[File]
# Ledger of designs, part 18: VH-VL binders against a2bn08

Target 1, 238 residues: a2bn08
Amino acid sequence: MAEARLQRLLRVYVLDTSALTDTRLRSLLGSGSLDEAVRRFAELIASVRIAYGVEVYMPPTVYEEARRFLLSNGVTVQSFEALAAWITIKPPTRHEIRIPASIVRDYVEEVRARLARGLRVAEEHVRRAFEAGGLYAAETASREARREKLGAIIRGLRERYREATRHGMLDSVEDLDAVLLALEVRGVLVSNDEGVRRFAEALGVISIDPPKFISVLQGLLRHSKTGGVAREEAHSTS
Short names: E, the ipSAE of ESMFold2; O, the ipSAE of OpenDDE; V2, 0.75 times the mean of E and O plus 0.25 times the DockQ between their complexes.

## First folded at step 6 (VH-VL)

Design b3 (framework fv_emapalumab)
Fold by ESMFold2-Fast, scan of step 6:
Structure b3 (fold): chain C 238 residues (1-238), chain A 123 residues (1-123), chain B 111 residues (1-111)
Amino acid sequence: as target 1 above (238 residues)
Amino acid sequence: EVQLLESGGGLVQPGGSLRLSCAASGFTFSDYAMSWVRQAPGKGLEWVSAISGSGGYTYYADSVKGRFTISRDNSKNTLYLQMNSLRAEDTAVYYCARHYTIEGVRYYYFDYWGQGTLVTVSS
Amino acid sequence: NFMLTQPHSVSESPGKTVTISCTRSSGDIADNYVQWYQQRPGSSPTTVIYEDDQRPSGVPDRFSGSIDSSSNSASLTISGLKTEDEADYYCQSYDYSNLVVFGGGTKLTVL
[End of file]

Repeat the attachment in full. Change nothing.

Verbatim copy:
# Ledger of designs, part 18: VH-VL binders against a2bn08

Target 1, 238 residues: a2bn08
Amino acid sequence: MAEARLQRLLRVYVLDTSALTDTRLRSLLGSGSLDEAVRRFAELIASVRIAYGVEVYMPPTVYEEARRFLLSNGVTVQSFEALAAWITIKPPTRHEIRIPASIVRDYVEEVRARLARGLRVAEEHVRRAFEAGGLYAAETASREARREKLGAIIRGLRERYREATRHGMLDSVEDLDAVLLALEVRGVLVSNDEGVRRFAEALGVISIDPPKFISVLQGLLRHSKTGGVAREEAHSTS
Short names: E, the ipSAE of ESMFold2; O, the ipSAE of OpenDDE; V2, 0.75 times the mean of E and O plus 0.25 times the DockQ between their complexes.

## First folded at step 6 (VH-VL)

Design b3 (framework fv_emapalumab)
Fold by ESMFold2-Fast, scan of step 6:
Structure b3 (fold): chain C 238 residues (1-238), chain A 123 residues (1-123), chain B 111 residues (1-111)
Amino acid sequence: as target 1 above (238 residues)
Amino acid sequence: EVQLLESGGGLVQPGGSLRLSCAASGFTFSDYAMSWVRQAPGKGLEWVSAISGSGGYTYYADSVKGRFTISRDNSKNTLYLQMNSLRAEDTAVYYCARHYTIEGVRYYYFDYWGQGTLVTVSS
Amino acid sequence: NFMLTQPHSVSESPGKTVTISCTRSSGDIADNYVQWYQQRPGSSPTTVIYEDDQRPSGVPDRFSGSIDSSSNSASLTISGLKTEDEADYYCQSYDYSNLVVFGGGTKLTVL